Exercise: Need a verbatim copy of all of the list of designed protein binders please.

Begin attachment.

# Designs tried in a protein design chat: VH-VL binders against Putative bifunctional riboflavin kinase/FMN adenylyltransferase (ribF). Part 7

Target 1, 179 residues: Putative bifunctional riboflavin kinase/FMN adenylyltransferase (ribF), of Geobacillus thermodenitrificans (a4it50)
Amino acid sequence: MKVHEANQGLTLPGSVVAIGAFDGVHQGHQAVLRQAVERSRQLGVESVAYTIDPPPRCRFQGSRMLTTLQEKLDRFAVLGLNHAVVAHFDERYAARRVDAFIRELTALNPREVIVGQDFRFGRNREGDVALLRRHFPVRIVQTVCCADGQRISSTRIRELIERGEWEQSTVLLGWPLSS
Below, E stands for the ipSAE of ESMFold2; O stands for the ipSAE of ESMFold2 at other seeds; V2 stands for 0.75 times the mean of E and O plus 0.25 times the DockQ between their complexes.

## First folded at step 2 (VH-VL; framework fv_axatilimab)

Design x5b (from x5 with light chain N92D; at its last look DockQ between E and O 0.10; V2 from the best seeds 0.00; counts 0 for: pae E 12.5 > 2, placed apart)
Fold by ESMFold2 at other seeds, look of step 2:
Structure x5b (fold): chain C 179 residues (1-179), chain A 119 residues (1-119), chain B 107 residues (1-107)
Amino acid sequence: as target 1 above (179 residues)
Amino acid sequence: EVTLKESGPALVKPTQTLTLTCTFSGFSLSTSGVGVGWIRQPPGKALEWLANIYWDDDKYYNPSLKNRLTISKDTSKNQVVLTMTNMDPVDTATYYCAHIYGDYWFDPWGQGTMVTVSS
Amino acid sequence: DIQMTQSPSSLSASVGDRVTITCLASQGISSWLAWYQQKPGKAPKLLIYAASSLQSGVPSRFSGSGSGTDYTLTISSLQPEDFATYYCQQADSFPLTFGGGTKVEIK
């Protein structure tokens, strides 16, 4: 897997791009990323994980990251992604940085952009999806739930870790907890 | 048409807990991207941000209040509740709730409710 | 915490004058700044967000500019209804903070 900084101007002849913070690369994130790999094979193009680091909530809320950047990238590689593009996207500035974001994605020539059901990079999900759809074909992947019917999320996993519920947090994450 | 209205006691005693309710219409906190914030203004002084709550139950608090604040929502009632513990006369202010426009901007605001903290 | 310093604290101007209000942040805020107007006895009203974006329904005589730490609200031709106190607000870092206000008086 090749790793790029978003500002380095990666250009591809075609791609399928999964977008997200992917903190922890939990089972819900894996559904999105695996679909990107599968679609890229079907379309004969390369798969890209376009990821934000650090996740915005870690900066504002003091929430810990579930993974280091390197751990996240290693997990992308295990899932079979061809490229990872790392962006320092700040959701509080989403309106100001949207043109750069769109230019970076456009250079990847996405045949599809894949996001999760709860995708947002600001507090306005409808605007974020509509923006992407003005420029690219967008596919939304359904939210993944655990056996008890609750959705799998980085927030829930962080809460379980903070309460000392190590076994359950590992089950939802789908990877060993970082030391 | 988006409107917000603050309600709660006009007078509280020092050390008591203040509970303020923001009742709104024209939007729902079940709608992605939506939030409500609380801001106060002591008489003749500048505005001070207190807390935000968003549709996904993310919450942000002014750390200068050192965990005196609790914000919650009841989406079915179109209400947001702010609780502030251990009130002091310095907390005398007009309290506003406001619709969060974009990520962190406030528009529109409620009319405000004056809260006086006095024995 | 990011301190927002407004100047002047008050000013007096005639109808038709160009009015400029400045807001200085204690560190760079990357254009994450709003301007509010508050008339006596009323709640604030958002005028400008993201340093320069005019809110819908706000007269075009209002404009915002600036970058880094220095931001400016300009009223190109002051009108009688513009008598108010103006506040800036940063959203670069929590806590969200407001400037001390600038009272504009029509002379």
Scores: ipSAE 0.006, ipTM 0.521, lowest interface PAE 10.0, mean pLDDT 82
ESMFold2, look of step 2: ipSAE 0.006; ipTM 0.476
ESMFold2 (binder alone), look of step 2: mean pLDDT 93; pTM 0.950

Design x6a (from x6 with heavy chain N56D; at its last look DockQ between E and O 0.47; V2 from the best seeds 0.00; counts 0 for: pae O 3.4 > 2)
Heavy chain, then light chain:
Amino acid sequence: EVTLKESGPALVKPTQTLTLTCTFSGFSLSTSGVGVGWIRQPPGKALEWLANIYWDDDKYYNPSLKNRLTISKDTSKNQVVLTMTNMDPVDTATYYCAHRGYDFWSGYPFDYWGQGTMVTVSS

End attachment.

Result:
# Designs tried in a protein design chat: VH-VL binders against Putative bifunctional riboflavin kinase/FMN adenylyltransferase (ribF). Part 7

Target 1, 179 residues: Putative bifunctional riboflavin kinase/FMN adenylyltransferase (ribF), of Geobacillus thermodenitrificans (a4it50)
Amino acid sequence: MKVHEANQGLTLPGSVVAIGAFDGVHQGHQAVLRQAVERSRQLGVESVAYTIDPPPRCRFQGSRMLTTLQEKLDRFAVLGLNHAVVAHFDERYAARRVDAFIRELTALNPREVIVGQDFRFGRNREGDVALLRRHFPVRIVQTVCCADGQRISSTRIRELIERGEWEQSTVLLGWPLSS
Below, E stands for the ipSAE of ESMFold2; O stands for the ipSAE of ESMFold2 at other seeds; V2 stands for 0.75 times the mean of E and O plus 0.25 times the DockQ between their complexes.

## First folded at step 2 (VH-VL; framework fv_axatilimab)

Design x5b (from x5 with light chain N92D; at its last look DockQ between E and O 0.10; V2 from the best seeds 0.00; counts 0 for: pae E 12.5 > 2, placed apart)
Fold by ESMFold2 at other seeds, look of step 2:
Structure x5b (fold): chain C 179 residues (1-179), chain A 119 residues (1-119), chain B 107 residues (1-107)
Amino acid sequence: as target 1 above (179 residues)
Amino acid sequence: EVTLKESGPALVKPTQTLTLTCTFSGFSLSTSGVGVGWIRQPPGKALEWLANIYWDDDKYYNPSLKNRLTISKDTSKNQVVLTMTNMDPVDTATYYCAHIYGDYWFDPWGQGTMVTVSS
Amino acid sequence: DIQMTQSPSSLSASVGDRVTITCLASQGISSWLAWYQQKPGKAPKLLIYAASSLQSGVPSRFSGSGSGTDYTLTISSLQPEDFATYYCQQADSFPLTFGGGTKVEIK
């Protein structure tokens, strides 16, 4: 897997791009990323994980990251992604940085952009999806739930870790907890 | 048409807990991207941000209040509740709730409710 | 915490004058700044967000500019209804903070 900084101007002849913070690369994130790999094979193009680091909530809320950047990238590689593009996207500035974001994605020539059901990079999900759809074909992947019917999320996993519920947090994450 | 209205006691005693309710219409906190914030203004002084709550139950608090604040929502009632513990006369202010426009901007605001903290 | 310093604290101007209000942040805020107007006895009203974006329904005589730490609200031709106190607000870092206000008086 090749790793790029978003500002380095990666250009591809075609791609399928999964977008997200992917903190922890939990089972819900894996559904999105695996679909990107599968679609890229079907379309004969390369798969890209376009990821934000650090996740915005870690900066504002003091929430810990579930993974280091390197751990996240290693997990992308295990899932079979061809490229990872790392962006320092700040959701509080989403309106100001949207043109750069769109230019970076456009250079990847996405045949599809894949996001999760709860995708947002600001507090306005409808605007974020509509923006992407003005420029690219967008596919939304359904939210993944655990056996008890609750959705799998980085927030829930962080809460379980903070309460000392190590076994359950590992089950939802789908990877060993970082030391 | 988006409107917000603050309600709660006009007078509280020092050390008591203040509970303020923001009742709104024209939007729902079940709608992605939506939030409500609380801001106060002591008489003749500048505005001070207190807390935000968003549709996904993310919450942000002014750390200068050192965990005196609790914000919650009841989406079915179109209400947001702010609780502030251990009130002091310095907390005398007009309290506003406001619709969060974009990520962190406030528009529109409620009319405000004056809260006086006095024995 | 990011301190927002407004100047002047008050000013007096005639109808038709160009009015400029400045807001200085204690560190760079990357254009994450709003301007509010508050008339006596009323709640604030958002005028400008993201340093320069005019809110819908706000007269075009209002404009915002600036970058880094220095931001400016300009009223190109002051009108009688513009008598108010103006506040800036940063959203670069929590806590969200407001400037001390600038009272504009029509002379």
Scores: ipSAE 0.006, ipTM 0.521, lowest interface PAE 10.0, mean pLDDT 82
ESMFold2, look of step 2: ipSAE 0.006; ipTM 0.476
ESMFold2 (binder alone), look of step 2: mean pLDDT 93; pTM 0.950

Design x6a (from x6 with heavy chain N56D; at its last look DockQ between E and O 0.47; V2 from the best seeds 0.00; counts 0 for: pae O 3.4 > 2)
Heavy chain, then light chain:
Amino acid sequence: EVTLKESGPALVKPTQTLTLTCTFSGFSLSTSGVGVGWIRQPPGKALEWLANIYWDDDKYYNPSLKNRLTISKDTSKNQVVLTMTNMDPVDTATYYCAHRGYDFWSGYPFDYWGQGTMVTVSS